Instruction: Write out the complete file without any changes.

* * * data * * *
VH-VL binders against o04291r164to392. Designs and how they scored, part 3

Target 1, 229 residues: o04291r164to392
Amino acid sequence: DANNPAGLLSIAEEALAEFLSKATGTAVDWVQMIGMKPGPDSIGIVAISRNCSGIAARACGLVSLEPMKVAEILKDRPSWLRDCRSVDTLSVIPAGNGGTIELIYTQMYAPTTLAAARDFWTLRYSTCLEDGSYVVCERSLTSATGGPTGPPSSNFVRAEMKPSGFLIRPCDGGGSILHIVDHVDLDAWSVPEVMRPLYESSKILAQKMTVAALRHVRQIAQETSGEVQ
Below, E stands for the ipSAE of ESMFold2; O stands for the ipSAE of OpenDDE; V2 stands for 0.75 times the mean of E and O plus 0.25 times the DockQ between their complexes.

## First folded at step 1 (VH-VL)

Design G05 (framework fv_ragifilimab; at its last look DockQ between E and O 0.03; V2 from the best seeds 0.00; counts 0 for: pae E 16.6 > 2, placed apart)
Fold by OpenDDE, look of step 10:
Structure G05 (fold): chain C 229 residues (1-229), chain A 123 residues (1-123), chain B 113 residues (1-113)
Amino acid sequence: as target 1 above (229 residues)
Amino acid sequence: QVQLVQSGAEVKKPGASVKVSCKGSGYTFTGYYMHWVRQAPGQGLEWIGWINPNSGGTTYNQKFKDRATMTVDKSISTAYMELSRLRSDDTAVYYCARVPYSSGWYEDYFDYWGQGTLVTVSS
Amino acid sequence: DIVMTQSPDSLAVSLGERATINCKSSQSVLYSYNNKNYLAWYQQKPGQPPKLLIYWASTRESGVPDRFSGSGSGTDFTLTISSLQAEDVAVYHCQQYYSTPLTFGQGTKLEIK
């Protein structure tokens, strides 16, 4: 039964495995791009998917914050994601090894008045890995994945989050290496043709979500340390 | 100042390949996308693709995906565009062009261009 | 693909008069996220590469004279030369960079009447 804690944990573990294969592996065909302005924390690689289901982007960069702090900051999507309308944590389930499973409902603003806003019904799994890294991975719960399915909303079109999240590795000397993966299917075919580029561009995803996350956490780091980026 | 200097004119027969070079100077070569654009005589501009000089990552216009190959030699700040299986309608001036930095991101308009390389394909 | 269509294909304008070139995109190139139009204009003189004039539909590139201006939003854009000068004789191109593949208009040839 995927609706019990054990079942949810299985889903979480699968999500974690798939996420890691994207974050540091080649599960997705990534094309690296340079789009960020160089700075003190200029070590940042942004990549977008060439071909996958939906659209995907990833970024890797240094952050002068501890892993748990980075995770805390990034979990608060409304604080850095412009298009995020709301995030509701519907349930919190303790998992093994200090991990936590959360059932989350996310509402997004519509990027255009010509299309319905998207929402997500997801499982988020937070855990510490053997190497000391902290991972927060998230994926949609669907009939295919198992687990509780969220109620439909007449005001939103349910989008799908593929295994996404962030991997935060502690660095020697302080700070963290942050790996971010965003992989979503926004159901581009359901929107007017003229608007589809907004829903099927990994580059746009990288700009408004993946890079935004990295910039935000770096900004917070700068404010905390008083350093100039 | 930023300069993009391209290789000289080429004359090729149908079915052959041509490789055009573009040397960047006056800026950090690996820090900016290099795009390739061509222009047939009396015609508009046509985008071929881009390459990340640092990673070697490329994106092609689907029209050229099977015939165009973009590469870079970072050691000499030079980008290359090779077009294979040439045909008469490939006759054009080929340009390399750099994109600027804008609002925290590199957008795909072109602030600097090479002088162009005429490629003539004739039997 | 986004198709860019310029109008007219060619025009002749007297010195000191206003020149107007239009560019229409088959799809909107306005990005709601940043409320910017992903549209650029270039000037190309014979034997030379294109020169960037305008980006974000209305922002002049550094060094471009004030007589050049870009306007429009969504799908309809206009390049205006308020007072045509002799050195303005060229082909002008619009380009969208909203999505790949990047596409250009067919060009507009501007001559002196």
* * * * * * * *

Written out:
VH-VL binders against o04291r164to392. Designs and how they scored, part 3

Target 1, 229 residues: o04291r164to392
Amino acid sequence: DANNPAGLLSIAEEALAEFLSKATGTAVDWVQMIGMKPGPDSIGIVAISRNCSGIAARACGLVSLEPMKVAEILKDRPSWLRDCRSVDTLSVIPAGNGGTIELIYTQMYAPTTLAAARDFWTLRYSTCLEDGSYVVCERSLTSATGGPTGPPSSNFVRAEMKPSGFLIRPCDGGGSILHIVDHVDLDAWSVPEVMRPLYESSKILAQKMTVAALRHVRQIAQETSGEVQ
Below, E stands for the ipSAE of ESMFold2; O stands for the ipSAE of OpenDDE; V2 stands for 0.75 times the mean of E and O plus 0.25 times the DockQ between their complexes.

## First folded at step 1 (VH-VL)

Design G05 (framework fv_ragifilimab; at its last look DockQ between E and O 0.03; V2 from the best seeds 0.00; counts 0 for: pae E 16.6 > 2, placed apart)
Fold by OpenDDE, look of step 10:
Structure G05 (fold): chain C 229 residues (1-229), chain A 123 residues (1-123), chain B 113 residues (1-113)
Amino acid sequence: as target 1 above (229 residues)
Amino acid sequence: QVQLVQSGAEVKKPGASVKVSCKGSGYTFTGYYMHWVRQAPGQGLEWIGWINPNSGGTTYNQKFKDRATMTVDKSISTAYMELSRLRSDDTAVYYCARVPYSSGWYEDYFDYWGQGTLVTVSS
Amino acid sequence: DIVMTQSPDSLAVSLGERATINCKSSQSVLYSYNNKNYLAWYQQKPGQPPKLLIYWASTRESGVPDRFSGSGSGTDFTLTISSLQAEDVAVYHCQQYYSTPLTFGQGTKLEIK
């Protein structure tokens, strides 16, 4: 039964495995791009998917914050994601090894008045890995994945989050290496043709979500340390 | 100042390949996308693709995906565009062009261009 | 693909008069996220590469004279030369960079009447 804690944990573990294969592996065909302005924390690689289901982007960069702090900051999507309308944590389930499973409902603003806003019904799994890294991975719960399915909303079109999240590795000397993966299917075919580029561009995803996350956490780091980026 | 200097004119027969070079100077070569654009005589501009000089990552216009190959030699700040299986309608001036930095991101308009390389394909 | 269509294909304008070139995109190139139009204009003189004039539909590139201006939003854009000068004789191109593949208009040839 995927609706019990054990079942949810299985889903979480699968999500974690798939996420890691994207974050540091080649599960997705990534094309690296340079789009960020160089700075003190200029070590940042942004990549977008060439071909996958939906659209995907990833970024890797240094952050002068501890892993748990980075995770805390990034979990608060409304604080850095412009298009995020709301995030509701519907349930919190303790998992093994200090991990936590959360059932989350996310509402997004519509990027255009010509299309319905998207929402997500997801499982988020937070855990510490053997190497000391902290991972927060998230994926949609669907009939295919198992687990509780969220109620439909007449005001939103349910989008799908593929295994996404962030991997935060502690660095020697302080700070963290942050790996971010965003992989979503926004159901581009359901929107007017003229608007589809907004829903099927990994580059746009990288700009408004993946890079935004990295910039935000770096900004917070700068404010905390008083350093100039 | 930023300069993009391209290789000289080429004359090729149908079915052959041509490789055009573009040397960047006056800026950090690996820090900016290099795009390739061509222009047939009396015609508009046509985008071929881009390459990340640092990673070697490329994106092609689907029209050229099977015939165009973009590469870079970072050691000499030079980008290359090779077009294979040439045909008469490939006759054009080929340009390399750099994109600027804008609002925290590199957008795909072109602030600097090479002088162009005429490629003539004739039997 | 986004198709860019310029109008007219060619025009002749007297010195000191206003020149107007239009560019229409088959799809909107306005990005709601940043409320910017992903549209650029270039000037190309014979034997030379294109020169960037305008980006974000209305922002002049550094060094471009004030007589050049870009306007429009969504799908309809206009390049205006308020007072045509002799050195303005060229082909002008619009380009969208909203999505790949990047596409250009067919060009507009501007001559002196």